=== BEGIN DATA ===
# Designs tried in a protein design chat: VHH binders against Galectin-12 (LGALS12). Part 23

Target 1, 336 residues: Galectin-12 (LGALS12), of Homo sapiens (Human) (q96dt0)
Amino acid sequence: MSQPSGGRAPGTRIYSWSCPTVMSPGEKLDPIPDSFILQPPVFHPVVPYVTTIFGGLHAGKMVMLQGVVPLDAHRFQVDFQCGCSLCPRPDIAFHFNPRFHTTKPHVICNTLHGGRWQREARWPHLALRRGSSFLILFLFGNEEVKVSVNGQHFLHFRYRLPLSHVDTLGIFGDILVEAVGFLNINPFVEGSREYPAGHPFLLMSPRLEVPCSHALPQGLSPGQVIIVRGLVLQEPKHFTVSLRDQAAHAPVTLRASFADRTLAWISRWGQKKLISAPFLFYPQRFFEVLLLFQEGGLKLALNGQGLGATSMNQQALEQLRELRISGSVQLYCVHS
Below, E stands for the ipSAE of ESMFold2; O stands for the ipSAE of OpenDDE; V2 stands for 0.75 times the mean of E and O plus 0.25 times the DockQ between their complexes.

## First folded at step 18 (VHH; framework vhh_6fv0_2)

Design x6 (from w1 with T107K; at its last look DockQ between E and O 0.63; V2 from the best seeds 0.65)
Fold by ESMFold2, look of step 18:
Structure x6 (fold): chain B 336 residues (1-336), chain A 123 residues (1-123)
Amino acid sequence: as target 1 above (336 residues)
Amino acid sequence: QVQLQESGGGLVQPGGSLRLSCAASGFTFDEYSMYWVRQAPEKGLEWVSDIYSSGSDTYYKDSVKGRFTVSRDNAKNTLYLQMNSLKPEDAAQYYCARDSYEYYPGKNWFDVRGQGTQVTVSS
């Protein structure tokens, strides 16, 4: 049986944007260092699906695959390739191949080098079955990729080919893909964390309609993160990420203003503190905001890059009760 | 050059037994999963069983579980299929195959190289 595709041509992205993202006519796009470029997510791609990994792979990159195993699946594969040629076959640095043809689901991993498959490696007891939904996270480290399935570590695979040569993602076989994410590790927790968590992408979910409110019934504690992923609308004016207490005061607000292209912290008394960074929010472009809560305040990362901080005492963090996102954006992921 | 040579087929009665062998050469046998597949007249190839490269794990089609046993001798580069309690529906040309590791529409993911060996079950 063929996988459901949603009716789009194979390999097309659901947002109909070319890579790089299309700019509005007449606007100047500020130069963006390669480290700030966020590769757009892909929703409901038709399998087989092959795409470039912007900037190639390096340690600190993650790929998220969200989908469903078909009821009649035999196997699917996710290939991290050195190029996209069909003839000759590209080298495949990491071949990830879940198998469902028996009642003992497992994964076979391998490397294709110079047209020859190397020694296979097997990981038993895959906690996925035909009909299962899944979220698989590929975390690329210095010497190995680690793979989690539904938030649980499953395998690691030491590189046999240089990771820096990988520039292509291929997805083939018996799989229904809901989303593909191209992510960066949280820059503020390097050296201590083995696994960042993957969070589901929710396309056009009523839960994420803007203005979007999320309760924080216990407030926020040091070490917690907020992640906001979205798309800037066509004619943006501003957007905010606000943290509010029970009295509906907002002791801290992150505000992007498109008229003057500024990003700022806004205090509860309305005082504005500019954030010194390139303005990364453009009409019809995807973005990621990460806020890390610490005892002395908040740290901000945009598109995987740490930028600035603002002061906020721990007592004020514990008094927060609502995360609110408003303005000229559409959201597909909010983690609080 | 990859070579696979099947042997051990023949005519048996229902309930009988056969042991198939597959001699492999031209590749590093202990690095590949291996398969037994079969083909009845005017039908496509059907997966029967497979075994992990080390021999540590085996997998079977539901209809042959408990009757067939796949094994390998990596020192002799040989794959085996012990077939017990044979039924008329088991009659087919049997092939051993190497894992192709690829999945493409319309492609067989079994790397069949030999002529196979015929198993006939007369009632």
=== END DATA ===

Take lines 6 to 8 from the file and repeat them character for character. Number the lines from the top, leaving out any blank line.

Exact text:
Design x6 (from w1 with T107K; at its last look DockQ between E and O 0.63; V2 from the best seeds 0.65)
Fold by ESMFold2, look of step 18:
Structure x6 (fold): chain B 336 residues (1-336), chain A 123 residues (1-123)